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Photography with a twist at Carriage Barn

Published 12:37 pm, Saturday, December 28, 2013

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  • Paul Berger's photograph "Stars and Stripes" will be part of the Carriage Barn Arts Center's 34th annual Photography Show, which opens Saturday, Jan. 11. Photo: Contributed Photo, Contributed / New Canaan News Contributed
    Paul Berger's photograph "Stars and Stripes" will be part of the Carriage Barn Arts Center's 34th annual Photography Show, which opens Saturday, Jan. 11. Photo: Contributed Photo, Contributed

 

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One area of focus of the Carriage Barn Arts Center's 34th annual Photography Show, which opens Saturday, Jan. 11, is innovative presentation and process.

Noteworthy techniques were of particular interest to juror Laura Einstein and Co-Directors Arianne Kolb and Eleanor Flatow. Einstein was a curator of Chinese Art at Yale University and is now an independent curator and consultant, who also works at the Glass House and Silvermine Art Guild.

The exhibition at Carriage Barn in Waveny Park in New Canaan will continue through Feb. 9. An opening reception takes place from 6 to 8 p.m. Saturday, Jan. 11. Awards will be announced at the opening reception.

Carrie Brady's interactive photo montage, consisting of three images on aluminum panel, is mounted as a triptych. The viewer can rotate the photos 360 degrees to create different presentations. Using this technique, Brady empowers the viewer to become involved in the creative process. Her nonstatic approach is also displayed in her large collage of nine 12-by-12-inch aluminum prints, which can be interchanged and rotated, thereby altering the overall effect.

The lenticular photos by Miggs Burroughs act as prisms and change as the viewer shifts position. One moment you see a specific person and the next you see a completely different person or image. In 1692, a French painter named Bois-Clair invented the lenticular process, which allowed him to display two pieces of art within one frame. Burroughs merges two digital photos into one, using 30 stripes to the inch, and then laminates it with an optical plastic that has 30 grooves to the inch.

"I am intrigued by all the changes and transitions -- large and small, real and imagined -- that are part of our daily lives. The lenticular process allows me to explore these experiences in a fresh and somewhat cinematic way," he said.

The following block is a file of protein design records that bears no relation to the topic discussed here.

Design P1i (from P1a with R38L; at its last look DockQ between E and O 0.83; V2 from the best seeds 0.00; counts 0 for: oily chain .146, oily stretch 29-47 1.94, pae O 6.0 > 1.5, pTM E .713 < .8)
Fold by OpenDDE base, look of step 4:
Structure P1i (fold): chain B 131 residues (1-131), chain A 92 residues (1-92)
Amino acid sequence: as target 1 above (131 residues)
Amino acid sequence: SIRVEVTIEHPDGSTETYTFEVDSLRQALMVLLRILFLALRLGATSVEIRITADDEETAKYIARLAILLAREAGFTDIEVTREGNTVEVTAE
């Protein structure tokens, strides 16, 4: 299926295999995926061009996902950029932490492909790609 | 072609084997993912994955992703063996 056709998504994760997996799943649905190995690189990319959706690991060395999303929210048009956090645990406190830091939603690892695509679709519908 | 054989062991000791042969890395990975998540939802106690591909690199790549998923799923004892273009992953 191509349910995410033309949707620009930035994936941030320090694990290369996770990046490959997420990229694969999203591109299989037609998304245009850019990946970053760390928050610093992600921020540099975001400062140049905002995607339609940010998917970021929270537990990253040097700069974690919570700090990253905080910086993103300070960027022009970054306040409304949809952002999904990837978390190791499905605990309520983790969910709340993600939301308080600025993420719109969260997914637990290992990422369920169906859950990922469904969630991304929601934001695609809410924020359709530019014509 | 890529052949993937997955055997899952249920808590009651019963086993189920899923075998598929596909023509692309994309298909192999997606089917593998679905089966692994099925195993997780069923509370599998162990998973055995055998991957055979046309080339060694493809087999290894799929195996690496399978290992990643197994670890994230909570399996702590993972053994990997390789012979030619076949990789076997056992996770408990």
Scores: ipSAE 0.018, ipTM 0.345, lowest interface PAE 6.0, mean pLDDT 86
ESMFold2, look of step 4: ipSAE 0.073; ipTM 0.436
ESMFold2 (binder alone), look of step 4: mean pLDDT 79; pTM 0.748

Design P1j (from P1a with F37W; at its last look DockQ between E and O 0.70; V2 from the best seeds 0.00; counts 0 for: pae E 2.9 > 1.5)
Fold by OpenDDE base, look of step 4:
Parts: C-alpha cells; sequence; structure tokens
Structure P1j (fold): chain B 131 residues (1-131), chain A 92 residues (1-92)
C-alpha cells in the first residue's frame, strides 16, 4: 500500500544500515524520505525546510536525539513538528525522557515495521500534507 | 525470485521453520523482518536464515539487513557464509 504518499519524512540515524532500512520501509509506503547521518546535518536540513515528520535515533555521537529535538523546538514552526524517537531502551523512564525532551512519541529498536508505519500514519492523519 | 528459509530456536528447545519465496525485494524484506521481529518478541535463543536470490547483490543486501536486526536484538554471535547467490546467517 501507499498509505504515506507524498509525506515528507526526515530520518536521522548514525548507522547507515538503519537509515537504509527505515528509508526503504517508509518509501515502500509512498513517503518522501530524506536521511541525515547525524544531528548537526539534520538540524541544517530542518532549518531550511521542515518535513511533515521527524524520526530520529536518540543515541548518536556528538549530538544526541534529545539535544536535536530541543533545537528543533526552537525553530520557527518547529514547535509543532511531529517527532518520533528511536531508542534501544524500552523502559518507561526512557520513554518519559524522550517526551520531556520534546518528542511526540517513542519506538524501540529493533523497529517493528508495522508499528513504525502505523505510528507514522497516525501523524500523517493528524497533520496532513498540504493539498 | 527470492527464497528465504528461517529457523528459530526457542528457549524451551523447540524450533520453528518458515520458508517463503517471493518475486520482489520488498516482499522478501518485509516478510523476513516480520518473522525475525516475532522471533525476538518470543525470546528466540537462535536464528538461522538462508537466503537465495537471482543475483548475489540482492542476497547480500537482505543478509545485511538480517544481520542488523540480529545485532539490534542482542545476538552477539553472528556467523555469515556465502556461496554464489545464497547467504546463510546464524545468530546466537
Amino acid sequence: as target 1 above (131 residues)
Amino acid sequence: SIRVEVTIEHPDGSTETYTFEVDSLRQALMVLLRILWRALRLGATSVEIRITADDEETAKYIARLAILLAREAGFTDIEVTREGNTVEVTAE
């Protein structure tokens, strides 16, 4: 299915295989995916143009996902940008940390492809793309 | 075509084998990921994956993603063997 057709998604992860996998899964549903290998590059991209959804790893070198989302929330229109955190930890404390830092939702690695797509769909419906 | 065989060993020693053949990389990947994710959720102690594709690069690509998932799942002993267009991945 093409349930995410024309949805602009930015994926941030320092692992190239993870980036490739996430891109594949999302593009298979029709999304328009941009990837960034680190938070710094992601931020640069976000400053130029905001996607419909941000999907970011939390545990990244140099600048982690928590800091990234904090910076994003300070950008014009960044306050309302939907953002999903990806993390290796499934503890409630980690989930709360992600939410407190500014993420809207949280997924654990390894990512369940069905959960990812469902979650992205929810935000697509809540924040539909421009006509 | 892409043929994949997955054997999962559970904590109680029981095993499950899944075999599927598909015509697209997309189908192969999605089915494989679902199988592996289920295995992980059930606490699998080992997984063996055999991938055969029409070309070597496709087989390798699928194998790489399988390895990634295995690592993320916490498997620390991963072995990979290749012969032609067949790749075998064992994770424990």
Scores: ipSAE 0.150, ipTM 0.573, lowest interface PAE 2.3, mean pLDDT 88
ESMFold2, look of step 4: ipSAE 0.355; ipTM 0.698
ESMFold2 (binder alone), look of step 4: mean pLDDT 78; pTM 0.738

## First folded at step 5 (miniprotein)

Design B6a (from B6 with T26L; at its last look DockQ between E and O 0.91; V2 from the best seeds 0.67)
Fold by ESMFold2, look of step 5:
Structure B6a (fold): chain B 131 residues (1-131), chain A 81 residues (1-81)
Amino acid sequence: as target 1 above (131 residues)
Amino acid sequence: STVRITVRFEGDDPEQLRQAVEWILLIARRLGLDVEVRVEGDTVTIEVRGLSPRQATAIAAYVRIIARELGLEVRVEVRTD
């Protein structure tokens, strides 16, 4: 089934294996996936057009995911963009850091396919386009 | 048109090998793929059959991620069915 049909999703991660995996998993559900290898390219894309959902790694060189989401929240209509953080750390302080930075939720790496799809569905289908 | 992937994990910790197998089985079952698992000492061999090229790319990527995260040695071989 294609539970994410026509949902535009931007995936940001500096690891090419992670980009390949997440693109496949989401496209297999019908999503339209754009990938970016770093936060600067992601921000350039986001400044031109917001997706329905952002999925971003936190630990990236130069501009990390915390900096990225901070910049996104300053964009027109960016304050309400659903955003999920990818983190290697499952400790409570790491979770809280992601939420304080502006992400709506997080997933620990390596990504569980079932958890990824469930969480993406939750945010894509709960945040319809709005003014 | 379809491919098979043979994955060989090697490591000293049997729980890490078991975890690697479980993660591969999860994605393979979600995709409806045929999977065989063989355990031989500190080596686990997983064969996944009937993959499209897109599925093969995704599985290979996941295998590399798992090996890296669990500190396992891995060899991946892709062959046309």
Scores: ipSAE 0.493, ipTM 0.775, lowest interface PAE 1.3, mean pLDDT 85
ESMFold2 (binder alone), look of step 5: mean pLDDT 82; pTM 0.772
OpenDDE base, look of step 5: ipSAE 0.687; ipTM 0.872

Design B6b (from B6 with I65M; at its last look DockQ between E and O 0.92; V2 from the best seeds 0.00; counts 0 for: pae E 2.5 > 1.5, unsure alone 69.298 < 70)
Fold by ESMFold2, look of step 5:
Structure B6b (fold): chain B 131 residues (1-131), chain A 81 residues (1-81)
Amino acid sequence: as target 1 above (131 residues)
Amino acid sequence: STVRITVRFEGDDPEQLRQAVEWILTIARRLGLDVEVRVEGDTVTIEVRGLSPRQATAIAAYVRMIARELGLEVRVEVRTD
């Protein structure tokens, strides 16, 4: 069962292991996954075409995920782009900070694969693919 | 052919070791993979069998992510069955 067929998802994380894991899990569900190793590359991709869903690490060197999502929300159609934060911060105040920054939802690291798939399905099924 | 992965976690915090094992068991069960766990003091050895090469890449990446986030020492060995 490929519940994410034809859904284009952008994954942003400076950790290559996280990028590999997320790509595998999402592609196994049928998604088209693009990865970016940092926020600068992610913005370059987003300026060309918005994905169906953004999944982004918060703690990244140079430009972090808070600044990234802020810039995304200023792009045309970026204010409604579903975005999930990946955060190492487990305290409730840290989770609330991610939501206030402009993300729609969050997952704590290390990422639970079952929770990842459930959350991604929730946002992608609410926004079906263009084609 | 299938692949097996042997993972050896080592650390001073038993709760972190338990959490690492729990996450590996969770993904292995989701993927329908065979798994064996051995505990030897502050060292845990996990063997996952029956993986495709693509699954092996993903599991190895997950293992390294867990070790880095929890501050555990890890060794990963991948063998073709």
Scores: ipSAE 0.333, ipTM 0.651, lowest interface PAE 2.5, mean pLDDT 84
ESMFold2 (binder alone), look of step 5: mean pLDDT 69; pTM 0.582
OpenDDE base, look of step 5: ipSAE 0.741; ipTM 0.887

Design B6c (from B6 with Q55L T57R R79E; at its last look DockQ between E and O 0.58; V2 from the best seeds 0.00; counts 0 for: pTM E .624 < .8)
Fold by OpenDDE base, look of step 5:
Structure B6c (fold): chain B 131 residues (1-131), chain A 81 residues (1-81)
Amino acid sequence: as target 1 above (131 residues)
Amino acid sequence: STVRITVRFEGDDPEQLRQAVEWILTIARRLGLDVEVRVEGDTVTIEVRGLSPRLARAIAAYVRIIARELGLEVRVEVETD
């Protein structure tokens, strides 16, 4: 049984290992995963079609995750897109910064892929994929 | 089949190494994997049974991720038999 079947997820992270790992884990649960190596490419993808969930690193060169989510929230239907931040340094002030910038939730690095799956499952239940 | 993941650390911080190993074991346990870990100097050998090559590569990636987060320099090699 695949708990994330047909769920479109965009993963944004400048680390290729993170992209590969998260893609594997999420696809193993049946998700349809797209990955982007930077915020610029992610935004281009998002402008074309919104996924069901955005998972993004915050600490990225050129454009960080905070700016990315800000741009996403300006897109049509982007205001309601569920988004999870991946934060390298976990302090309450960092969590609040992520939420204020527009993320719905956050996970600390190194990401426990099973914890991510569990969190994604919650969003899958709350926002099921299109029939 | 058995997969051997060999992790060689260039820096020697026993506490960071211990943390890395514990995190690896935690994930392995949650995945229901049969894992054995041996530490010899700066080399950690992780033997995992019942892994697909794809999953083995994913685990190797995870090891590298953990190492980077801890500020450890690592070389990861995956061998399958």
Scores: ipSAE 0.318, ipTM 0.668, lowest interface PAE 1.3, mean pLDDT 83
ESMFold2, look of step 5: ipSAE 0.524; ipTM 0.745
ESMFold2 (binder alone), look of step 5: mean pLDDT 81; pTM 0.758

Many of the photographs in the exhibition incorporate mixed media and present various experimental processes.

Hans Neleman's Self-Portrait with a Tulip incorporates acetate, wood and oil paint. His portraiture reflects his interest in Old Masters, such as Rembrandt.

The Dutch-born artist, who is based in New York and New Canaan, is an award-winning commercial and artistic photographer, as well as the founder of WINk magazine.

Gavin Benjamin also shares the sensibilities and layering techniques of Old Masters by sealing his photographs with multiple layers of polyurethane, providing his work with a luscious painterly effect.

Martie Mackay's large photographs of a tree bark and peonies are printed on canvas, which also give them a painted quality.

Phyllis Sinrich's photos of mannequins printed on aluminum have a super glossy and luminous quality, heightening the artificiality of the subject matter.

The handmade paper of Marjorie Tomchuk's photo collage provides the piece with a wonderful texture.

One's eye is also drawn to the jewel-like quality of Hal Schwartz's platinum palladium prints, which stem from his application of 24k gold leaf.

The exhibition, which will also feature photos by talented high school students, is sponsored by Bankwell, Whole Foods Market in Darien, Playland Preschool, New Canaan Wine Merchants and Karl Chevrolet.

The gallery is open Wednesday through Saturday from 10 a.m. to 3 p.m. and Sunday from 1 to 5 p.m. For information, call 203-972-1895 or visit carriagebarn.org.